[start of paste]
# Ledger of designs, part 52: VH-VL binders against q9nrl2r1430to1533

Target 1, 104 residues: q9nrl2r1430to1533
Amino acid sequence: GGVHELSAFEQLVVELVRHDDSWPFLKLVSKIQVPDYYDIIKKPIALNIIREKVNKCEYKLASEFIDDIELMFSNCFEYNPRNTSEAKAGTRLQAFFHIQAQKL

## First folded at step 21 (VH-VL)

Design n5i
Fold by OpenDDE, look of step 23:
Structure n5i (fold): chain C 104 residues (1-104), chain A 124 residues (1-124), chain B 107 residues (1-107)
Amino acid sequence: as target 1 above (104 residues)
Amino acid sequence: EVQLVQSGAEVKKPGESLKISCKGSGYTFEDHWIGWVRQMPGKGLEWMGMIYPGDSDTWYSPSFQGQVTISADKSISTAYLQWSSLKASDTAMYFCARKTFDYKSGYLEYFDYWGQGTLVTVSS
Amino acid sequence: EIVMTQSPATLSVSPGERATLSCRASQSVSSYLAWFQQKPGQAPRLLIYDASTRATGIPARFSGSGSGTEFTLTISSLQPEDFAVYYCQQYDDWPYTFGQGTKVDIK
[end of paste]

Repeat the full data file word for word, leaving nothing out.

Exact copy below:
# Ledger of designs, part 52: VH-VL binders against q9nrl2r1430to1533

Target 1, 104 residues: q9nrl2r1430to1533
Amino acid sequence: GGVHELSAFEQLVVELVRHDDSWPFLKLVSKIQVPDYYDIIKKPIALNIIREKVNKCEYKLASEFIDDIELMFSNCFEYNPRNTSEAKAGTRLQAFFHIQAQKL

## First folded at step 21 (VH-VL)

Design n5i
Fold by OpenDDE, look of step 23:
Structure n5i (fold): chain C 104 residues (1-104), chain A 124 residues (1-124), chain B 107 residues (1-107)
Amino acid sequence: as target 1 above (104 residues)
Amino acid sequence: EVQLVQSGAEVKKPGESLKISCKGSGYTFEDHWIGWVRQMPGKGLEWMGMIYPGDSDTWYSPSFQGQVTISADKSISTAYLQWSSLKASDTAMYFCARKTFDYKSGYLEYFDYWGQGTLVTVSS
Amino acid sequence: EIVMTQSPATLSVSPGERATLSCRASQSVSSYLAWFQQKPGQAPRLLIYDASTRATGIPARFSGSGSGTEFTLTISSLQPEDFAVYYCQQYDDWPYTFGQGTKVDIK